Gerson Lehrman Group (GLG) brought together decision makers in search of hard-to-find answers with specialized experts in nearly every imaginable field. Over time, GLG developed software to help minimize potential conflicts of interest among and between experts and their employers on the one hand, and the decision makers and their employers on the other. GLG CEO Alexander Saint-Amand needed to assess both whether the compliance mechanisms in place were adequate for all parties, and if so, how or whether the company could exploit them as a source of competitive advantage.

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Innovation at Timberland: Thinking Outside the Shoe Box

Harvard Business School Case 306-064

Innovation was linked to Timberland's heritage. In 2005, CEO Jeff Swartz and COO Ken Pucker hoped the Invention Factory, an advanced concept lab, would develop new breakthrough products and reinvigorate the company's culture of innovation. Since the 1960s, Timberland had relied on innovation, developing the world's first waterproof boot and, in the 1980s, category-defining boat shoes and day hiking boots. Creating variations of these core products, along with expansion into apparel, had sustained Timberland's business for more than 30 years. Timberland's growth in the past six years was due to increased international sales and new customer segments. As Timberland's leaders looked to the future, they hoped Doug Clark, a biomechanist, and his Invention Factory team would bring a scientific approach toward building the next generation of Timberland products and ideas. The team had to convince those in the mainstream business to accept their new ideas and integrate them back into the product line.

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The International Finance Corporation's Grassroots Business Initiative

Harvard Business School Case 508-063

Grassroots Business Initiative was set up to financially assist small enterprises engaged in creating social value. Three years later, Harold Rosen, its creator, wished to explore an alternative funding model to provide it with scale and sustainability.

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LeapFrog Enterprises

Harvard Business School Case 808-109

No abstract is available at this time.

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Moët Hennessy España

Harvard Business School Case 408-108

Since being appointed CEO of Moët Hennessy España (MHE), the Spanish subsidiary of the wine & spirits business of Louis Vuitton Moet Hennessy (LVMH), the world's leading luxury products group, Ramiro Otano had overseen a spectacularly successful run at the company by any financial measure. Despite the company's growth, some of the employees who had been at the company for years were complaining that the company had lost its "human touch" in the process of professionalizing and modernizing to capitalize on the fantastic market opportunities that had opened up in Spain. Some felt that the work was now too structured and interpersonal relationships too dry. Otano acknowledged that the financial success had happened on the expense of the informal and relational atmosphere that used to characterize the company. But did it matter, Otano wondered? How should he go forward?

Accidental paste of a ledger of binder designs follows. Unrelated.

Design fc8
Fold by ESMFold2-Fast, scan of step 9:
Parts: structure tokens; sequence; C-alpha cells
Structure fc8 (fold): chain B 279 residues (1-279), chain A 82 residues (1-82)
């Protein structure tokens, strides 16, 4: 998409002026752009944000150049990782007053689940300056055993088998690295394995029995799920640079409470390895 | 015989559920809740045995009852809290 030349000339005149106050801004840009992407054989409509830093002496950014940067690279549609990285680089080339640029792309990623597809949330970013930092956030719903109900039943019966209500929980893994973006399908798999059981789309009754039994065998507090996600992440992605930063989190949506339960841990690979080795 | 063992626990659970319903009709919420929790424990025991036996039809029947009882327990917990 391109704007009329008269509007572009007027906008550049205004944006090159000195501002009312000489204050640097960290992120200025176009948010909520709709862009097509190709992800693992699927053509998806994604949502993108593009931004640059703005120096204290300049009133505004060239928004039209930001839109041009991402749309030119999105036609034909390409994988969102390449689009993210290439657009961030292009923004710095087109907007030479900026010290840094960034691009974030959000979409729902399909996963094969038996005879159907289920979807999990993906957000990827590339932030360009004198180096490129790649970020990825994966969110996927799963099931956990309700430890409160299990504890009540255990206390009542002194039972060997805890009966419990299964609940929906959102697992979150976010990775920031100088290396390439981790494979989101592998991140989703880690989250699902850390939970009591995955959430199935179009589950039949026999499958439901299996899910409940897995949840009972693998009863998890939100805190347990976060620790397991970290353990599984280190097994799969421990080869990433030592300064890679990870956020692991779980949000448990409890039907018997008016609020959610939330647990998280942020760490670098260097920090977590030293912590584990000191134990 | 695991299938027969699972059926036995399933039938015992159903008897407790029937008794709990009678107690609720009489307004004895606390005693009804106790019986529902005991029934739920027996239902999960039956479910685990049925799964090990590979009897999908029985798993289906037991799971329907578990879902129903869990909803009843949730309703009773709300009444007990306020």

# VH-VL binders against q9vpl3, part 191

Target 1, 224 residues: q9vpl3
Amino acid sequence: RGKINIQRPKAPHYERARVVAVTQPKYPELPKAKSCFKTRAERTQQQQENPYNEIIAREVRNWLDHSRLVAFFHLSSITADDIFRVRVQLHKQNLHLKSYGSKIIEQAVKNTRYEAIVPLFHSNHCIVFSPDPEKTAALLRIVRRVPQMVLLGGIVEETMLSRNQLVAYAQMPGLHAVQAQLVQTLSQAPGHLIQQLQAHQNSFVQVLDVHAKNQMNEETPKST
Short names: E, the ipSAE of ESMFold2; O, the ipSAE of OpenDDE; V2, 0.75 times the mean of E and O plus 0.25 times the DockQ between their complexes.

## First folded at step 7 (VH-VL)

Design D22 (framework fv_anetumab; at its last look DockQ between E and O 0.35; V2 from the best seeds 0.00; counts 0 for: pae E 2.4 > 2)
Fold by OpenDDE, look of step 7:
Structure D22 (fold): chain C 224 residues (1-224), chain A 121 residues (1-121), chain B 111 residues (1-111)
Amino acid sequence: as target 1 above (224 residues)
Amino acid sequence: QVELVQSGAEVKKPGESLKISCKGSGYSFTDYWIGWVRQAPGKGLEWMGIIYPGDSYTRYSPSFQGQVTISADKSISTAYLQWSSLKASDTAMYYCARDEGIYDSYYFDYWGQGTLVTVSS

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Novartis AG: Science-Based Business

Harvard Business School Case 608-136

Novartis is a science-based drug company, which has important implications for its business strategy. It is one of the largest pharmaceutical companies in the world with over $38B in sales in 2007. Pharmaceuticals account for slightly over $24B of that total. In 2007, corporate R&D spending was $6.43B, or almost 17% of net sales. Novartis executive leaders believe in scientific progress and that large-scale investments in science will therefore result in long-term pay-offs in terms of profits and discoveries that benefit mankind. Novartis' business strategy is closely tied to its research strategy, which emphasizes extensive internal discovery and development capabilities leading to organic growth along with explicit external alliances and collaborations to supplement its core capabilities. Like its competitors, Novartis faces many challenges in terms of moving research from the bench to the bedside. Five years after undertaking the restructuring of the discovery research organization, CEO Daniel Vasella is pleased with its progress, including many more development projects in the pipeline and new molecular entities. Nevertheless, the company faces a number of challenges, including generic drugs, patent infringements in developing countries, and pricing pressure from governments and health insurers in the United States. Given these challenges, Novartis must decide how much to spend on R&D overall, how to arrive at the right mix between organic growth and external collaboration and in-licensing, and how to measure success when it takes so many years to develop and launch a successful drug.